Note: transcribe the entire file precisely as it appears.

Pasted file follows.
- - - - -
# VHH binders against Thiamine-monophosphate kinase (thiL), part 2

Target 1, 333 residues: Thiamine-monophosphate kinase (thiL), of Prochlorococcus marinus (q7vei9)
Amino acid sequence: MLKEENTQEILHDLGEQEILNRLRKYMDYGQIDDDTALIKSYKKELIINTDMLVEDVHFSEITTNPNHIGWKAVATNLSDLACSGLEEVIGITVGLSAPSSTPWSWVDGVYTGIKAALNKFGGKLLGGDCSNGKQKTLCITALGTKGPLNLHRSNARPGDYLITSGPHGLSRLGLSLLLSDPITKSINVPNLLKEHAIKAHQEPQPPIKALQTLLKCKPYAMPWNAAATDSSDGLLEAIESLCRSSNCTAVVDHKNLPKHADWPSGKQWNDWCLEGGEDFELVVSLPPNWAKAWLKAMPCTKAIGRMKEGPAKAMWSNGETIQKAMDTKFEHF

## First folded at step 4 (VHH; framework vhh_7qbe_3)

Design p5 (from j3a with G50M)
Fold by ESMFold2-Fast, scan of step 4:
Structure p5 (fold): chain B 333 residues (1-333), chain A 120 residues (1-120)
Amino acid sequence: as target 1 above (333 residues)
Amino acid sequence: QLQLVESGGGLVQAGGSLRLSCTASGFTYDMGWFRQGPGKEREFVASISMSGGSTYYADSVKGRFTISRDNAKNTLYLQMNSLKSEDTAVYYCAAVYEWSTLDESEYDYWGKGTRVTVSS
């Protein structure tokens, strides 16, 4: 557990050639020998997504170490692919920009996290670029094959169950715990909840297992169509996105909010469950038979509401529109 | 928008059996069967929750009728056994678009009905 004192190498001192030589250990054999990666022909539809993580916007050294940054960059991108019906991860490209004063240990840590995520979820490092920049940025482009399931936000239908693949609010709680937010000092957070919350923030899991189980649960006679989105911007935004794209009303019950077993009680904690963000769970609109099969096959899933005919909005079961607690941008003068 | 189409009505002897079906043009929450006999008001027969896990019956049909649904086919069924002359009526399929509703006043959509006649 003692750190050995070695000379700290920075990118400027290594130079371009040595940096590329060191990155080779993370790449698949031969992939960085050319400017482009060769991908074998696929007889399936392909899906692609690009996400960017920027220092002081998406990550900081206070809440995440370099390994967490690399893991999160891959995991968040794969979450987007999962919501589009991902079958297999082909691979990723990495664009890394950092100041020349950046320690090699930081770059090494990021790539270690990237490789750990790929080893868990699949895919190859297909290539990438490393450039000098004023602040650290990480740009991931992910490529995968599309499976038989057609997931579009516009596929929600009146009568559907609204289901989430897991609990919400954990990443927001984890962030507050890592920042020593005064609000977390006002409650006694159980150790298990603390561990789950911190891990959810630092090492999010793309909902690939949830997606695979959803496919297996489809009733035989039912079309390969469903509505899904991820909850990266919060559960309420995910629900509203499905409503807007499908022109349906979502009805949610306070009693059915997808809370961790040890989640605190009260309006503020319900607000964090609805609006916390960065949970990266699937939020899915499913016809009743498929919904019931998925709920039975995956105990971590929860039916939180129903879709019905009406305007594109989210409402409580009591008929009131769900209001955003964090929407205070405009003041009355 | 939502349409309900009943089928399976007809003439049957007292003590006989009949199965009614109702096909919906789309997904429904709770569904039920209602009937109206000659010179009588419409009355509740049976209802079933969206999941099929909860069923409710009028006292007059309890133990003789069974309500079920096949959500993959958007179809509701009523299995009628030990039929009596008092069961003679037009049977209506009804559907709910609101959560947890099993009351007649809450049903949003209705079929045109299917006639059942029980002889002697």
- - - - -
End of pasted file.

# VHH binders against Thiamine-monophosphate kinase (thiL), part 2

Target 1, 333 residues: Thiamine-monophosphate kinase (thiL), of Prochlorococcus marinus (q7vei9)
Amino acid sequence: MLKEENTQEILHDLGEQEILNRLRKYMDYGQIDDDTALIKSYKKELIINTDMLVEDVHFSEITTNPNHIGWKAVATNLSDLACSGLEEVIGITVGLSAPSSTPWSWVDGVYTGIKAALNKFGGKLLGGDCSNGKQKTLCITALGTKGPLNLHRSNARPGDYLITSGPHGLSRLGLSLLLSDPITKSINVPNLLKEHAIKAHQEPQPPIKALQTLLKCKPYAMPWNAAATDSSDGLLEAIESLCRSSNCTAVVDHKNLPKHADWPSGKQWNDWCLEGGEDFELVVSLPPNWAKAWLKAMPCTKAIGRMKEGPAKAMWSNGETIQKAMDTKFEHF

## First folded at step 4 (VHH; framework vhh_7qbe_3)

Design p5 (from j3a with G50M)
Fold by ESMFold2-Fast, scan of step 4:
Structure p5 (fold): chain B 333 residues (1-333), chain A 120 residues (1-120)
Amino acid sequence: as target 1 above (333 residues)
Amino acid sequence: QLQLVESGGGLVQAGGSLRLSCTASGFTYDMGWFRQGPGKEREFVASISMSGGSTYYADSVKGRFTISRDNAKNTLYLQMNSLKSEDTAVYYCAAVYEWSTLDESEYDYWGKGTRVTVSS
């Protein structure tokens, strides 16, 4: 557990050639020998997504170490692919920009996290670029094959169950715990909840297992169509996105909010469950038979509401529109 | 928008059996069967929750009728056994678009009905 004192190498001192030589250990054999990666022909539809993580916007050294940054960059991108019906991860490209004063240990840590995520979820490092920049940025482009399931936000239908693949609010709680937010000092957070919350923030899991189980649960006679989105911007935004794209009303019950077993009680904690963000769970609109099969096959899933005919909005079961607690941008003068 | 189409009505002897079906043009929450006999008001027969896990019956049909649904086919069924002359009526399929509703006043959509006649 003692750190050995070695000379700290920075990118400027290594130079371009040595940096590329060191990155080779993370790449698949031969992939960085050319400017482009060769991908074998696929007889399936392909899906692609690009996400960017920027220092002081998406990550900081206070809440995440370099390994967490690399893991999160891959995991968040794969979450987007999962919501589009991902079958297999082909691979990723990495664009890394950092100041020349950046320690090699930081770059090494990021790539270690990237490789750990790929080893868990699949895919190859297909290539990438490393450039000098004023602040650290990480740009991931992910490529995968599309499976038989057609997931579009516009596929929600009146009568559907609204289901989430897991609990919400954990990443927001984890962030507050890592920042020593005064609000977390006002409650006694159980150790298990603390561990789950911190891990959810630092090492999010793309909902690939949830997606695979959803496919297996489809009733035989039912079309390969469903509505899904991820909850990266919060559960309420995910629900509203499905409503807007499908022109349906979502009805949610306070009693059915997808809370961790040890989640605190009260309006503020319900607000964090609805609006916390960065949970990266699937939020899915499913016809009743498929919904019931998925709920039975995956105990971590929860039916939180129903879709019905009406305007594109989210409402409580009591008929009131769900209001955003964090929407205070405009003041009355 | 939502349409309900009943089928399976007809003439049957007292003590006989009949199965009614109702096909919906789309997904429904709770569904039920209602009937109206000659010179009588419409009355509740049976209802079933969206999941099929909860069923409710009028006292007059309890133990003789069974309500079920096949959500993959958007179809509701009523299995009628030990039929009596008092069961003679037009049977209506009804559907709910609101959560947890099993009351007649809450049903949003209705079929045109299917006639059942029980002889002697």